For last, it is the quality of the investors themselves. We have been able to put together a variety of top-level investors to create different synergies with all of them to enhance the project. For example, Generali’s aid in logistics, Sella group which is highly active in the Fintech sector, and other institutional investors like Confartigianato that helped us with product testing. It takes more time to find the right investors, but it pays off in terms of strength of the project.

Considering that the Fintech landscape in Italy has grown significantly and positively over the past few years, whilst also bearing in mind the UK’s departure from the EU, we believe that Milan can play a pivotal role in Europe’s financial outlook. Therefore, we would like to know what prospects do you see for Fintech, especially in Milan, throughout the next couple of years?

This pandemic has challenged many industrial sectors, but different macroeconomic indicators also outline the positive effects it had on digital services (such as e-commerce), and Fintech. Historically, Italy has always lagged other European countries when it came to digitalization, but it is now catching up thanks to an exponential growth in technological services like digital payments. This has led to growing attention from investors from abroad, who have made important deals with Italian companies. Nexi and Satispay have been examples of that, becoming two of the most prominent Fintechs in Europe thanks to foreign investments. If we consider these cases, we can infer that this investors’ behavior will continue going forward as there will be an increasing number of opportunities for growth in Italy. Moving on to Fintech, an ecosystem has already been established through successful startups, and in the context of prospects in Europe, Italy can play a fundamental role in the future. Additionally, from a technological point of view, Italian engineers, data scientists, and physicists are extremely talented and have nothing to envy to those in other countries. Especially after Brexit, many promising Fintech opportunities will arise in Italy, and it is not by chance that the Bank of Italy opened a subsidiary dedicated to Fintech in Milan. Consequently, great attention has been brought to the regulator, which can play a key role in the evolution of the banking system.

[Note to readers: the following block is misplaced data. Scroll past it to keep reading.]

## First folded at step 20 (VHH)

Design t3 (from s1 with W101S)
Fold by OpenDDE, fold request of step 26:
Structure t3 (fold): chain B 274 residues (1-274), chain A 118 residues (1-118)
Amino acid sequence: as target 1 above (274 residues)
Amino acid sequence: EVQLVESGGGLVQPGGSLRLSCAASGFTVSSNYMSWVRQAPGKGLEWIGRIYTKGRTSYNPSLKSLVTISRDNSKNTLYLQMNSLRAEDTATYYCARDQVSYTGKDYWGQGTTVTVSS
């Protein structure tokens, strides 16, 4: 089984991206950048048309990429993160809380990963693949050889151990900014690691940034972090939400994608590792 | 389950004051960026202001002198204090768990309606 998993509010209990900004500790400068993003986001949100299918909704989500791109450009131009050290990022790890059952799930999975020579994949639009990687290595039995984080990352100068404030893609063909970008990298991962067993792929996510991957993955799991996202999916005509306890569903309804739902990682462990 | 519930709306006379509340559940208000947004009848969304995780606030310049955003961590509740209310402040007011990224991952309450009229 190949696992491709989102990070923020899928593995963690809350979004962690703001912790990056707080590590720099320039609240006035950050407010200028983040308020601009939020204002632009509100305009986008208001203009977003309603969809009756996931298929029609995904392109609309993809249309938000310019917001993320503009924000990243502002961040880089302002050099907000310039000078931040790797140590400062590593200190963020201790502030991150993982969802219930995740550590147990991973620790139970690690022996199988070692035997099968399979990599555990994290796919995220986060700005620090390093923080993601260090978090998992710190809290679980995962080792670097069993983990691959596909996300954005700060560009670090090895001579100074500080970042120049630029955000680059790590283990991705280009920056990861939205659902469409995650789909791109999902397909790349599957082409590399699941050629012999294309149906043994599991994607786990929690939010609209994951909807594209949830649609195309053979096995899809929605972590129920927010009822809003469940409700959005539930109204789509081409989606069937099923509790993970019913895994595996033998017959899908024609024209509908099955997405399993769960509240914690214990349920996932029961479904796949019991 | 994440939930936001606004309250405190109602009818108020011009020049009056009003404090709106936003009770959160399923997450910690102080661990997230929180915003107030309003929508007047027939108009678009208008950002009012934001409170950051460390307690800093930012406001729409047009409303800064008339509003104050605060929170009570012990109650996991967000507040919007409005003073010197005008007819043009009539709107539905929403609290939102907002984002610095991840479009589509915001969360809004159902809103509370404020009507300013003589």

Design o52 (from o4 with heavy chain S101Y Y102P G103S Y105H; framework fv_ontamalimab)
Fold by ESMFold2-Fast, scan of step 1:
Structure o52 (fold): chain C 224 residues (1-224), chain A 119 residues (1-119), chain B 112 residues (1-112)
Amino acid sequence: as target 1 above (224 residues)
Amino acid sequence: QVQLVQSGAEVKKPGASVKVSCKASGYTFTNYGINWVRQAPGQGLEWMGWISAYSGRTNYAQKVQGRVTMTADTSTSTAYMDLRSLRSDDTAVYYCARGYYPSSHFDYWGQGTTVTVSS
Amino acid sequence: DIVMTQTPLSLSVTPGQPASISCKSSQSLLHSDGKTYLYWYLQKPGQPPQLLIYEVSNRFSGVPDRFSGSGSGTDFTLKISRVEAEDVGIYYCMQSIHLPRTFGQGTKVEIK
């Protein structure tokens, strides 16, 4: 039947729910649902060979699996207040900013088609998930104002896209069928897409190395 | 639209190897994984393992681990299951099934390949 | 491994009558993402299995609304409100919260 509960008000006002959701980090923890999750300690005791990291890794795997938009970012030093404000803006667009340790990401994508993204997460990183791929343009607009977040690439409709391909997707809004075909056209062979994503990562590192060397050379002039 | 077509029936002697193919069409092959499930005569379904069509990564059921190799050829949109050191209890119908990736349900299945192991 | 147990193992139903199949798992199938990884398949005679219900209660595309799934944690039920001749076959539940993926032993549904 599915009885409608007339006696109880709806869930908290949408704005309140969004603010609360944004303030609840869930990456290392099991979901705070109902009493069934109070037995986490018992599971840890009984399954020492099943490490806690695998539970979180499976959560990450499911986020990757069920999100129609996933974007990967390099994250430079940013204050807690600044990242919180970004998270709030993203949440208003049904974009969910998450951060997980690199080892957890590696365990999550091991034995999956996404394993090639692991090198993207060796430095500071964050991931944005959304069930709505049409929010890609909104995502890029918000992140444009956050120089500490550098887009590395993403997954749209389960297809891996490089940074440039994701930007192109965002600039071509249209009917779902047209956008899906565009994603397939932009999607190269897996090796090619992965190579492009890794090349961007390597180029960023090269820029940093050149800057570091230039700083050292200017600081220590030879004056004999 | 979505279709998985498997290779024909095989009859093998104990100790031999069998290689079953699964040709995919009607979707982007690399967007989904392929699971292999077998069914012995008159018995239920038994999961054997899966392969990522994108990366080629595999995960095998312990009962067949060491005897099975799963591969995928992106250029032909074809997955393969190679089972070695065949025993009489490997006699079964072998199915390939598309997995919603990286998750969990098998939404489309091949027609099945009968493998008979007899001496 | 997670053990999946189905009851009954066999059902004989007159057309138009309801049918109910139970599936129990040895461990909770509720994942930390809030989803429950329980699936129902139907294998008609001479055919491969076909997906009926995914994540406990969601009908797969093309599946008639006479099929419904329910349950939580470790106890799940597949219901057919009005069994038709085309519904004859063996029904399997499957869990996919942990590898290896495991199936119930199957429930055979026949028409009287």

Since we are speaking with someone that has work experience in companies like McKinsey, UniCredit, and ING, and is now an entrepreneur, we would like to ask you what advice you would give to young, bright students who are about to start their professional careers.

The first piece of advice I would give is to gather as many extra-curricular experiences as possible while still in university. I am telling you this based on my own experience because doing internships and part-time jobs of any sort will allow you to gain knowledge that you might need in the future and will make you stand out in job applications. In common situations where university degrees and grades are similar amongst candidates, it is these work experiences that really improve a person’s value. I would also strongly advise you to go and study abroad as it allows you to gain a deeper understanding of how things work in other countries, as well as increasing the scope of your networking.


Bocconi Students Fintech Society


Authors:

Alessio Mazzalupi

Andrea Foresio

Maria Teresa Bogliardi

Alessandro Mauro

Luca Tondo